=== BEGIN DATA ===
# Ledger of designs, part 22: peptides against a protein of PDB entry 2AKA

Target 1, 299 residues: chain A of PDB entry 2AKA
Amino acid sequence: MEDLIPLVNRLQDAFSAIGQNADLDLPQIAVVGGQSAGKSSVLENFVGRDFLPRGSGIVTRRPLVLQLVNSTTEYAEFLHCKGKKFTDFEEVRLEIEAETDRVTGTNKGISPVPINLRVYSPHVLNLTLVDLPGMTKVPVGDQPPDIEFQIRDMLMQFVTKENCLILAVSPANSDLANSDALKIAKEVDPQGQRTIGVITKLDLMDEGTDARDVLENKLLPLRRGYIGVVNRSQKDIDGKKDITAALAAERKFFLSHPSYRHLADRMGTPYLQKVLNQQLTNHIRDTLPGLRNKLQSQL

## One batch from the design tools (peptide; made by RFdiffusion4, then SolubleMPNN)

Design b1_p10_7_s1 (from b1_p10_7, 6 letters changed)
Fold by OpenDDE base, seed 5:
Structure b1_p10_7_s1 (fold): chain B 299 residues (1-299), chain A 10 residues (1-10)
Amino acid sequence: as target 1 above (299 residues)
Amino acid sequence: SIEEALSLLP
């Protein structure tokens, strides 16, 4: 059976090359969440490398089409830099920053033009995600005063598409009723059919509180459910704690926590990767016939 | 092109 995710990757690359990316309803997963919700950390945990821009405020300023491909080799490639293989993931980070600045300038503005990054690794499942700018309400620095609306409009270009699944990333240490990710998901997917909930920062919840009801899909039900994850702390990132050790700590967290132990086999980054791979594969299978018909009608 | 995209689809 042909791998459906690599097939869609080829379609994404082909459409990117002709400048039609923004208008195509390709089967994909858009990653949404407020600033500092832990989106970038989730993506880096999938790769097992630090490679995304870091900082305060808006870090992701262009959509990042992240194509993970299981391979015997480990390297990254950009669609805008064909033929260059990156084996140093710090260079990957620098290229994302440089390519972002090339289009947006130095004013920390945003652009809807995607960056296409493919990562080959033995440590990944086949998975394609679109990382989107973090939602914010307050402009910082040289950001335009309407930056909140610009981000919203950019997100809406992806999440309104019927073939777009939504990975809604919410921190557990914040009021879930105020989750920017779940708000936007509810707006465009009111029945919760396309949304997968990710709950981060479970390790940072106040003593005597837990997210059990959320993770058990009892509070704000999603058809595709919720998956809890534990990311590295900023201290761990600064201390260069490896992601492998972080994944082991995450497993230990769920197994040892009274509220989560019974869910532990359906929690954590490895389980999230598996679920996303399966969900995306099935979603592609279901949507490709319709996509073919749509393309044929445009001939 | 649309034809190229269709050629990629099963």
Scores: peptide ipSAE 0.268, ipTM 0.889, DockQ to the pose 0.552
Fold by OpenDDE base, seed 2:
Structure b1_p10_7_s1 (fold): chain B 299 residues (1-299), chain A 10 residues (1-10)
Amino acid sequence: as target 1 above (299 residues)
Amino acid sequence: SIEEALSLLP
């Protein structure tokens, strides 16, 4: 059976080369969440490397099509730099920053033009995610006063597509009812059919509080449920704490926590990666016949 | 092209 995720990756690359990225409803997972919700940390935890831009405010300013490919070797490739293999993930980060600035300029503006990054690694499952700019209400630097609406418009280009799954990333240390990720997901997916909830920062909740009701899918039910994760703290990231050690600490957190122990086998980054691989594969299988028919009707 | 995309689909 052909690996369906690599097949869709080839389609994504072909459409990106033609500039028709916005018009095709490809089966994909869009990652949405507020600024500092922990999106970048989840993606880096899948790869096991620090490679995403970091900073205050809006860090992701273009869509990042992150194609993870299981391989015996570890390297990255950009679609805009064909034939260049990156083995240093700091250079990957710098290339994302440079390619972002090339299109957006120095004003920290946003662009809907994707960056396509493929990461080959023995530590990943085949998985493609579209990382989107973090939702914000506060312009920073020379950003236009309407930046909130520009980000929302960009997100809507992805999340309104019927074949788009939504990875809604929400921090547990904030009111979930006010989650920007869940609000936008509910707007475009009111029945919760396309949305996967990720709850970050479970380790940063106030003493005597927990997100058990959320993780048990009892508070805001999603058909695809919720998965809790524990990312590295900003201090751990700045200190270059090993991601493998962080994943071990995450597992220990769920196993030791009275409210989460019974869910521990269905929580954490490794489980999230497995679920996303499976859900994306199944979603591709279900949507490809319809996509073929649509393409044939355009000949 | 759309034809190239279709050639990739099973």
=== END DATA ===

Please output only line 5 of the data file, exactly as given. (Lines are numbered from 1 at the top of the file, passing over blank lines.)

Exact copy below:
Design b1_p10_7_s1 (from b1_p10_7, 6 letters changed)